Using an online database of chemical compounds for the purpose of structure identification
Online databases can be used for the purposes of structure identification. The Royal Society of Chemistry provides access to an online database containing tens of millions of compounds and this has been shown to be a very effective platform for the development of tools for structure identification. Since in many cases an unknown to an investigator is known in the chemical literature or reference database, these “known unknowns” are commonly available now on aggregated internet resources. The identification of these types of compounds in commercial, environmental, forensic, and natural product samples can be identified by searching against these large aggregated databases querying by either elemental composition or monoisotopic mass. Searching by elemental composition is the preferred approach as it is often difficult to determine a unique elemental composition for compounds with molecular weights greater than 600 Da. In these cases, searching by the monoisotopic mass is advantageous. In either case, the search results can be refined by appropriate filtering to identify the compounds. We will report on integrated filtering and search approaches on our aggregated compound database for the purpose of structure identification and review our progress in using the platform for natural product dereplication purposes.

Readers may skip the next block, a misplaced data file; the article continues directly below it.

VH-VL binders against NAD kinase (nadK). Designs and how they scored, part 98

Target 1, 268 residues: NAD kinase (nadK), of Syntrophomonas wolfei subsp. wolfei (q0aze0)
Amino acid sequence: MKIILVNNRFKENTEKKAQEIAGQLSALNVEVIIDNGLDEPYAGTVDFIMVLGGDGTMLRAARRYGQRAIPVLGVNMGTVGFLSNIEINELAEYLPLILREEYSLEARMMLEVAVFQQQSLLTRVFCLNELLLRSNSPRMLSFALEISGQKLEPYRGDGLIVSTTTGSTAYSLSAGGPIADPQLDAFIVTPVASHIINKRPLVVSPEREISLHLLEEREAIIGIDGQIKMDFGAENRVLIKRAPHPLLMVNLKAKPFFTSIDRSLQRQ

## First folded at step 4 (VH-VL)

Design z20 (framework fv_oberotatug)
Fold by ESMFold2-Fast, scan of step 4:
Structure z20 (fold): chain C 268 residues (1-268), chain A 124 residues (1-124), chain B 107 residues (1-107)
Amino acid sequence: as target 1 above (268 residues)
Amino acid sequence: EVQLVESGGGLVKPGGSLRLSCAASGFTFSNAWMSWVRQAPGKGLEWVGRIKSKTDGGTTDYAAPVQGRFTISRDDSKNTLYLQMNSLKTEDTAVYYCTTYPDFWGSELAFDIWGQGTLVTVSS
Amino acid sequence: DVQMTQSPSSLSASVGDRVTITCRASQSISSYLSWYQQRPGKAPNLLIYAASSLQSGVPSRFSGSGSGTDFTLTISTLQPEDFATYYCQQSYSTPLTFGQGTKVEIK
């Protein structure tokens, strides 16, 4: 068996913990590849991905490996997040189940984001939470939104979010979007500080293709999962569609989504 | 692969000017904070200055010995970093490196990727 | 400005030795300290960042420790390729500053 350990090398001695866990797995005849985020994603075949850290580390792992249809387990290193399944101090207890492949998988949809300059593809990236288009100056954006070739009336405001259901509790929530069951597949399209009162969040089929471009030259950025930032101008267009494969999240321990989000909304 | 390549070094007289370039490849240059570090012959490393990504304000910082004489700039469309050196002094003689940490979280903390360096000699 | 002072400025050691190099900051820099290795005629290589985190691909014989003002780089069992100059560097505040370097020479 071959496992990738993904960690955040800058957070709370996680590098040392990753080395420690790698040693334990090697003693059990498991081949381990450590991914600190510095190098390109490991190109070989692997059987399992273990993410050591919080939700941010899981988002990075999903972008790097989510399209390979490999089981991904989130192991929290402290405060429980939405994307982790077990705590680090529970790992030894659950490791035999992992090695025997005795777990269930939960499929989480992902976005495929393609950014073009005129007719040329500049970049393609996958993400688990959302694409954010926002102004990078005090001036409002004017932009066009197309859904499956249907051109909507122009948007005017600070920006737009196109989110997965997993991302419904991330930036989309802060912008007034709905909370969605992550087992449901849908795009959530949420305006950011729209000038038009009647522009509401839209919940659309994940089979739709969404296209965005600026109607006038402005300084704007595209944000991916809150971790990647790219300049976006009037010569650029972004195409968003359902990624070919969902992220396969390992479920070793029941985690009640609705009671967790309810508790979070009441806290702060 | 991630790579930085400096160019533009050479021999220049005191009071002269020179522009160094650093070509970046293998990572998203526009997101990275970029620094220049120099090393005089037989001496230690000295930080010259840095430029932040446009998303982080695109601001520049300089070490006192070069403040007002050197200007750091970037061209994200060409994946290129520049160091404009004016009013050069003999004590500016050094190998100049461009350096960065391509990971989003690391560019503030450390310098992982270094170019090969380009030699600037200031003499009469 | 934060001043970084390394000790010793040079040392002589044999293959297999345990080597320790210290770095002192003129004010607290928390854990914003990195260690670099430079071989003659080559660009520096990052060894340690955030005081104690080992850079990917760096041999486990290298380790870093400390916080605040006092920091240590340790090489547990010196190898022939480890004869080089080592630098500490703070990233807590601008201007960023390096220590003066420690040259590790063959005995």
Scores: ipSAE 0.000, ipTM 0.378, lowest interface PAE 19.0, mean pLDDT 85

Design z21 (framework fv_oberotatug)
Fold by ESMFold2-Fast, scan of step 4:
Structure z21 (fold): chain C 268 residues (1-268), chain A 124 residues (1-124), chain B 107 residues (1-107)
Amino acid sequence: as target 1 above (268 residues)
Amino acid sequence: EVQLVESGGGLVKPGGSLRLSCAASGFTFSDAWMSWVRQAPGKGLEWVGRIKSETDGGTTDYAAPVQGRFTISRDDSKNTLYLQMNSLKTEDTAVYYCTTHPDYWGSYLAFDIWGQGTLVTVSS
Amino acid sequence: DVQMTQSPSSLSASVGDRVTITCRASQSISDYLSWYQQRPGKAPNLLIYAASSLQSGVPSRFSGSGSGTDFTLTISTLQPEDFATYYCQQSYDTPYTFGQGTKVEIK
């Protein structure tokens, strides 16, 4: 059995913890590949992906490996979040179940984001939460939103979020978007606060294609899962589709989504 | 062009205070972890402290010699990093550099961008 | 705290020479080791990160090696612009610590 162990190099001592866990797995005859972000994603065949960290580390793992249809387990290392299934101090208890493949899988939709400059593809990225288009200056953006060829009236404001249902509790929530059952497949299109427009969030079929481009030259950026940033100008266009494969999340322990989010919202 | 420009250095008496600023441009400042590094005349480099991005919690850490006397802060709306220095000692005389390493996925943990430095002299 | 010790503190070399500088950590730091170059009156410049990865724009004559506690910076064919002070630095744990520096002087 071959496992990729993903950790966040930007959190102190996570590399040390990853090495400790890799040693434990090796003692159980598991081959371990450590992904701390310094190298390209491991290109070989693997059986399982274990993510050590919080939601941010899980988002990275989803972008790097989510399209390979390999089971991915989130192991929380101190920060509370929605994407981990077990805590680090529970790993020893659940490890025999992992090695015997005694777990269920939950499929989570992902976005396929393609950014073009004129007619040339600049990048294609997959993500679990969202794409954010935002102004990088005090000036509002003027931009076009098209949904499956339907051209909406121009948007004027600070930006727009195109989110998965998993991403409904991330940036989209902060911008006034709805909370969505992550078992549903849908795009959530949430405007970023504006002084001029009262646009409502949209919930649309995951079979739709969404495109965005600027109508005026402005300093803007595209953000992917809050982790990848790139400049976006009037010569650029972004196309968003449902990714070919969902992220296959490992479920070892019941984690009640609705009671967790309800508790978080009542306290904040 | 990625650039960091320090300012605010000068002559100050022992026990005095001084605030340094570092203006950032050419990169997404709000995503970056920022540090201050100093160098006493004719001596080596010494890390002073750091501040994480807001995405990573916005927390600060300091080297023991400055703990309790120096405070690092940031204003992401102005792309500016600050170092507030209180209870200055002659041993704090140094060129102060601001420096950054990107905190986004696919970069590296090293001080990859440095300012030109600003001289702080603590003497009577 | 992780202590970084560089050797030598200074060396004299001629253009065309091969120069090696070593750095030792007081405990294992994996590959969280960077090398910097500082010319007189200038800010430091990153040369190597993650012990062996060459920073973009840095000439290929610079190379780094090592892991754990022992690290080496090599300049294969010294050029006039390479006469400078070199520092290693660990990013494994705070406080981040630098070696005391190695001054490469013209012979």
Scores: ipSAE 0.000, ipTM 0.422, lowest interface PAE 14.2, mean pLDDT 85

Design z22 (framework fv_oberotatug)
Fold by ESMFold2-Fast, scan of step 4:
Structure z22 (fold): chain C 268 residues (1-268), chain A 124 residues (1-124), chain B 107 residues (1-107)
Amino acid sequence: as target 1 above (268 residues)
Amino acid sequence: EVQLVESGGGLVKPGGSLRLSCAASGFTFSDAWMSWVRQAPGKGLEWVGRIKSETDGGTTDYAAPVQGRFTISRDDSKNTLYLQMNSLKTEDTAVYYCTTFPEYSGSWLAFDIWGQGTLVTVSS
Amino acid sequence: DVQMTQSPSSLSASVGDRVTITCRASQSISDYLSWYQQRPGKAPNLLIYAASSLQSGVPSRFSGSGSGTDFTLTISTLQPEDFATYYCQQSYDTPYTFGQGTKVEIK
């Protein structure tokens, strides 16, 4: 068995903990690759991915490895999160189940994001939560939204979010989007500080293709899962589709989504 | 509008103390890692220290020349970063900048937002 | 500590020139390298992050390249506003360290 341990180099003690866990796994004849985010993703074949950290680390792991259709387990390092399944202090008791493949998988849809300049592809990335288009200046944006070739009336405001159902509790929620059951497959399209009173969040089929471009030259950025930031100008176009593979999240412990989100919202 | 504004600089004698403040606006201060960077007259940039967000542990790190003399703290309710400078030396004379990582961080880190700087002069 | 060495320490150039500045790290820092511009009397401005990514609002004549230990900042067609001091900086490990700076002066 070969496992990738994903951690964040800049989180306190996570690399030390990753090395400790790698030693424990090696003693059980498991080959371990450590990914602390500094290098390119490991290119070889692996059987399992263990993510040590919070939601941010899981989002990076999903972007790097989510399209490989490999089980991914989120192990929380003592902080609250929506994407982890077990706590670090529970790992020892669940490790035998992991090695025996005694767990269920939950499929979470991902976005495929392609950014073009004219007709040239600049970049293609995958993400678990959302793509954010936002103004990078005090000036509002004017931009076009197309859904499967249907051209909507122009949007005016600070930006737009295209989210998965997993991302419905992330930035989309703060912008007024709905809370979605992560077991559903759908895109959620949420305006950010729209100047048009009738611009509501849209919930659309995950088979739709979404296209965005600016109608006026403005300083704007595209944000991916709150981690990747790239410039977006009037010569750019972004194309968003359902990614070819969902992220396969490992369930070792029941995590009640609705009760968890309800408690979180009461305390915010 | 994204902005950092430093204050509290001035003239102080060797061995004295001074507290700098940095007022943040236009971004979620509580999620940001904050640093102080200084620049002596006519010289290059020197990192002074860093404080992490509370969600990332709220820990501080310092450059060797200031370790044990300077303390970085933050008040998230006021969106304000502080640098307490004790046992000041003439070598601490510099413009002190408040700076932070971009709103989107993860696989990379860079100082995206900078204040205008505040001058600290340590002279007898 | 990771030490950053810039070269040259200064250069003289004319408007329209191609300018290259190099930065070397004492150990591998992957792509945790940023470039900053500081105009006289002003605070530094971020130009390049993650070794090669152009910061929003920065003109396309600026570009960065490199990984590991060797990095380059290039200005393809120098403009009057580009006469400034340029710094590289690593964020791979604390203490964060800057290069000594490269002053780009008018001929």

This presentation was given by Vincent Scalfani and covers the work we have done to provide access to 3D printable chemical structures online…
Accessing 3D Printable Chemical Structures Online
We have been exploring routes to create 3D printable chemical structure files (.WRL and .STL). These digital 3D files can be generated directly from crystallographic information files (.CIF) using a variety of software packages such as Jmol. After proper conversion to the .STL (or .WRL) file format, the chemical structures can be fabricated into tangible plastic models using 3D printers. This technique can theoretically be used for any molecular or solid structure. Researchers and educators are no longer limited to building models via traditional piecewise plastic model kits. As such, 3D printed molecular models have tremendous value for teaching and research. As the number of available 3D printable structures continues to grow, there is a need for a robust chemical database to store these files. This presentation will discuss our efforts to incorporate 3D printable chemical structures within the Royal Society of Chemistry’s online compound database.
Dealing with the Complex Challenge of Managing Diverse Chemistry Data Online to Enable Chemistry Across the World #ACSsanfran